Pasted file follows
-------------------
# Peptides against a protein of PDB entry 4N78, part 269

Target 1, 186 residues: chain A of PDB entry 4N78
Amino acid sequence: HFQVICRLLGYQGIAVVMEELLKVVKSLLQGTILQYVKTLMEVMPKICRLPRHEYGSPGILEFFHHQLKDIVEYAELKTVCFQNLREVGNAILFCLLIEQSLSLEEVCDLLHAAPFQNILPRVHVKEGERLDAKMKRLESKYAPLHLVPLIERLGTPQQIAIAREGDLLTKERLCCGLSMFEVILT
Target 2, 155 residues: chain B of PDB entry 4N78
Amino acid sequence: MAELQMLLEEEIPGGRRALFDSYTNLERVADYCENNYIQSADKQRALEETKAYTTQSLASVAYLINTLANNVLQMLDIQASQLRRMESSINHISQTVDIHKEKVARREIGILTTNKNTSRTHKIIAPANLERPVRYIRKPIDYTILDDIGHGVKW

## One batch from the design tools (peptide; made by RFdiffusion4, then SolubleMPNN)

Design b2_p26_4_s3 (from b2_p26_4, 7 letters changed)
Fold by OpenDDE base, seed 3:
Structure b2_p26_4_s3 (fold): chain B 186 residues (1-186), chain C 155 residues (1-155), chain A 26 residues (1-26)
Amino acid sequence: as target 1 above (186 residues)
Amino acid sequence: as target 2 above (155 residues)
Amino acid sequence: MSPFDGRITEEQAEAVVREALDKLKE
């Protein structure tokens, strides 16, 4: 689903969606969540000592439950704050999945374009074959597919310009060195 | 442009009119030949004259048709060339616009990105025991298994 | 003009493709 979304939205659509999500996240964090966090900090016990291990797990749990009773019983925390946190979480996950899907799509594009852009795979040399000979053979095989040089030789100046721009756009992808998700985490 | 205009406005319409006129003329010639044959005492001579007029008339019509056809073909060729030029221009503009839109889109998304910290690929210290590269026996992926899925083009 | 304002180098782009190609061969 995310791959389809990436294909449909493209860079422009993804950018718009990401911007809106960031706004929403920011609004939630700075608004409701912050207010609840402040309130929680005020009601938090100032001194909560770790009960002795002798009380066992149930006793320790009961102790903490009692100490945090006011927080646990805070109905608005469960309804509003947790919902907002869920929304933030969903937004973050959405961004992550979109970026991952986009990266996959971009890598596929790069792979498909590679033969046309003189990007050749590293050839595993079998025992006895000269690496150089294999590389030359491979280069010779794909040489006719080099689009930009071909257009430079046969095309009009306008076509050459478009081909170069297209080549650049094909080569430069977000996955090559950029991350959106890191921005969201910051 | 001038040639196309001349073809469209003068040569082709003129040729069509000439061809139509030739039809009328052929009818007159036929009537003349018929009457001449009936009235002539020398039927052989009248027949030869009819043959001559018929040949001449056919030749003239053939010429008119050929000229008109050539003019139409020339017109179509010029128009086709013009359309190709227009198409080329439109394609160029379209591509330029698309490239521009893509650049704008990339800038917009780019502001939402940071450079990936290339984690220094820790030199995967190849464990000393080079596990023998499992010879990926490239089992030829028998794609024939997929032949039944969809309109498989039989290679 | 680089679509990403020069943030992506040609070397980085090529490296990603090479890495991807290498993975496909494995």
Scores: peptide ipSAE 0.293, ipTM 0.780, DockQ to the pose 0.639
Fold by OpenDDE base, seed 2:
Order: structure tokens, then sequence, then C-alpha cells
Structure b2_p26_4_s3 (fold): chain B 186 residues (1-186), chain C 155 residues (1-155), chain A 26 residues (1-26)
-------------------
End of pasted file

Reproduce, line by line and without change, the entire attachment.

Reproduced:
# Peptides against a protein of PDB entry 4N78, part 269

Target 1, 186 residues: chain A of PDB entry 4N78
Amino acid sequence: HFQVICRLLGYQGIAVVMEELLKVVKSLLQGTILQYVKTLMEVMPKICRLPRHEYGSPGILEFFHHQLKDIVEYAELKTVCFQNLREVGNAILFCLLIEQSLSLEEVCDLLHAAPFQNILPRVHVKEGERLDAKMKRLESKYAPLHLVPLIERLGTPQQIAIAREGDLLTKERLCCGLSMFEVILT
Target 2, 155 residues: chain B of PDB entry 4N78
Amino acid sequence: MAELQMLLEEEIPGGRRALFDSYTNLERVADYCENNYIQSADKQRALEETKAYTTQSLASVAYLINTLANNVLQMLDIQASQLRRMESSINHISQTVDIHKEKVARREIGILTTNKNTSRTHKIIAPANLERPVRYIRKPIDYTILDDIGHGVKW

## One batch from the design tools (peptide; made by RFdiffusion4, then SolubleMPNN)

Design b2_p26_4_s3 (from b2_p26_4, 7 letters changed)
Fold by OpenDDE base, seed 3:
Structure b2_p26_4_s3 (fold): chain B 186 residues (1-186), chain C 155 residues (1-155), chain A 26 residues (1-26)
Amino acid sequence: as target 1 above (186 residues)
Amino acid sequence: as target 2 above (155 residues)
Amino acid sequence: MSPFDGRITEEQAEAVVREALDKLKE
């Protein structure tokens, strides 16, 4: 689903969606969540000592439950704050999945374009074959597919310009060195 | 442009009119030949004259048709060339616009990105025991298994 | 003009493709 979304939205659509999500996240964090966090900090016990291990797990749990009773019983925390946190979480996950899907799509594009852009795979040399000979053979095989040089030789100046721009756009992808998700985490 | 205009406005319409006129003329010639044959005492001579007029008339019509056809073909060729030029221009503009839109889109998304910290690929210290590269026996992926899925083009 | 304002180098782009190609061969 995310791959389809990436294909449909493209860079422009993804950018718009990401911007809106960031706004929403920011609004939630700075608004409701912050207010609840402040309130929680005020009601938090100032001194909560770790009960002795002798009380066992149930006793320790009961102790903490009692100490945090006011927080646990805070109905608005469960309804509003947790919902907002869920929304933030969903937004973050959405961004992550979109970026991952986009990266996959971009890598596929790069792979498909590679033969046309003189990007050749590293050839595993079998025992006895000269690496150089294999590389030359491979280069010779794909040489006719080099689009930009071909257009430079046969095309009009306008076509050459478009081909170069297209080549650049094909080569430069977000996955090559950029991350959106890191921005969201910051 | 001038040639196309001349073809469209003068040569082709003129040729069509000439061809139509030739039809009328052929009818007159036929009537003349018929009457001449009936009235002539020398039927052989009248027949030869009819043959001559018929040949001449056919030749003239053939010429008119050929000229008109050539003019139409020339017109179509010029128009086709013009359309190709227009198409080329439109394609160029379209591509330029698309490239521009893509650049704008990339800038917009780019502001939402940071450079990936290339984690220094820790030199995967190849464990000393080079596990023998499992010879990926490239089992030829028998794609024939997929032949039944969809309109498989039989290679 | 680089679509990403020069943030992506040609070397980085090529490296990603090479890495991807290498993975496909494995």
Scores: peptide ipSAE 0.293, ipTM 0.780, DockQ to the pose 0.639
Fold by OpenDDE base, seed 2:
Order: structure tokens, then sequence, then C-alpha cells
Structure b2_p26_4_s3 (fold): chain B 186 residues (1-186), chain C 155 residues (1-155), chain A 26 residues (1-26)